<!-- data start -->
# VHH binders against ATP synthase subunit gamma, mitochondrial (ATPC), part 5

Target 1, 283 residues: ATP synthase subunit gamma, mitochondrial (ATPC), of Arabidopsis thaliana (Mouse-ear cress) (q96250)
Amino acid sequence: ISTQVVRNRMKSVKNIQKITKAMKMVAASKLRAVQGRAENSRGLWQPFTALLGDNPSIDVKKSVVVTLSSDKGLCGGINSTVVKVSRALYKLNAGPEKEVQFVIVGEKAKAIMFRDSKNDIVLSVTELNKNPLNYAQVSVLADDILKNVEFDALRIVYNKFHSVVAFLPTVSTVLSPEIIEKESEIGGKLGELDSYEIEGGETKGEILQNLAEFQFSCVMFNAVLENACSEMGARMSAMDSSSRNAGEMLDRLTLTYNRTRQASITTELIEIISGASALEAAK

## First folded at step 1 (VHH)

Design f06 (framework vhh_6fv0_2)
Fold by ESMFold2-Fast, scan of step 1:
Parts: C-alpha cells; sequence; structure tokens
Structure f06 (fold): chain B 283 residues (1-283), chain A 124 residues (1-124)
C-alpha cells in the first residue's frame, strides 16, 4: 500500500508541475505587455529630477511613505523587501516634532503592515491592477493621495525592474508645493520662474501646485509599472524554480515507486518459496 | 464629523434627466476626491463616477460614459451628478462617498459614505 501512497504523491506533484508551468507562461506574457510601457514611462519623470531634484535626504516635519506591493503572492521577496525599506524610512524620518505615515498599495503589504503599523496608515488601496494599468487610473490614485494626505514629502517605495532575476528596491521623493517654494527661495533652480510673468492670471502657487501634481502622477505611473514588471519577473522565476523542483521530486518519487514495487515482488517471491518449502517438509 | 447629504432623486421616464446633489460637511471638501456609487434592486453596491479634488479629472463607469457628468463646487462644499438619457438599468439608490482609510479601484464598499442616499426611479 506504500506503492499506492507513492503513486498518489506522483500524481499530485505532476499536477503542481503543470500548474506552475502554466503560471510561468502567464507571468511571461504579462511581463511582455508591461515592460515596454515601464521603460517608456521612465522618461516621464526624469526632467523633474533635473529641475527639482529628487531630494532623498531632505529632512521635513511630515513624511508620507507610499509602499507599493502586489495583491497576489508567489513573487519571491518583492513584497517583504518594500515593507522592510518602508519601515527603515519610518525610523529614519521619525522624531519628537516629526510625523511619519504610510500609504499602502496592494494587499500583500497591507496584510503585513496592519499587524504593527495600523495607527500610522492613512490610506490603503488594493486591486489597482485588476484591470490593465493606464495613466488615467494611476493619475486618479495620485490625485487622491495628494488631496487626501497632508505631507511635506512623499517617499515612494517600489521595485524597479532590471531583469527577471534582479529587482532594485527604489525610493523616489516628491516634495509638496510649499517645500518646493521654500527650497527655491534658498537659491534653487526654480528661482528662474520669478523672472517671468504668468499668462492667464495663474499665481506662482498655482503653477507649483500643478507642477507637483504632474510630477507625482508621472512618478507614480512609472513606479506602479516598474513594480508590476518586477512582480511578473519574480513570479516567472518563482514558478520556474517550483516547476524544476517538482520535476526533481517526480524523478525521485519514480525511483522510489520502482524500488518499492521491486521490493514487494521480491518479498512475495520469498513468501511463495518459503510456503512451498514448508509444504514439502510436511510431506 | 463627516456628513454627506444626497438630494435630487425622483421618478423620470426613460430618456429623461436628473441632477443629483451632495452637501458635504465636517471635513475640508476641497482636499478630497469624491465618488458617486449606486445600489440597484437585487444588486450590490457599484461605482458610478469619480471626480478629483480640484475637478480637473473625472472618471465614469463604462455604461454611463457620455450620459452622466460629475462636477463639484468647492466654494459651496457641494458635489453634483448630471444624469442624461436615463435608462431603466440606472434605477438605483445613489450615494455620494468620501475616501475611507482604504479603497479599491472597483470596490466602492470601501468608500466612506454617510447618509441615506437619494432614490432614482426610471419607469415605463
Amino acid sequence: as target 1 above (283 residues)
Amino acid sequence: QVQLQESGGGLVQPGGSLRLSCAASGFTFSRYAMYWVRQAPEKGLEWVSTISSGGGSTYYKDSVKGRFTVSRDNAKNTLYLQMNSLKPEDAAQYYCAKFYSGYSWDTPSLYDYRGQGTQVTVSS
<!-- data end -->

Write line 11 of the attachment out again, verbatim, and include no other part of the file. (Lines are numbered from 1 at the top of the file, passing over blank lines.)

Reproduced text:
Amino acid sequence: QVQLQESGGGLVQPGGSLRLSCAASGFTFSRYAMYWVRQAPEKGLEWVSTISSGGGSTYYKDSVKGRFTVSRDNAKNTLYLQMNSLKPEDAAQYYCAKFYSGYSWDTPSLYDYRGQGTQVTVSS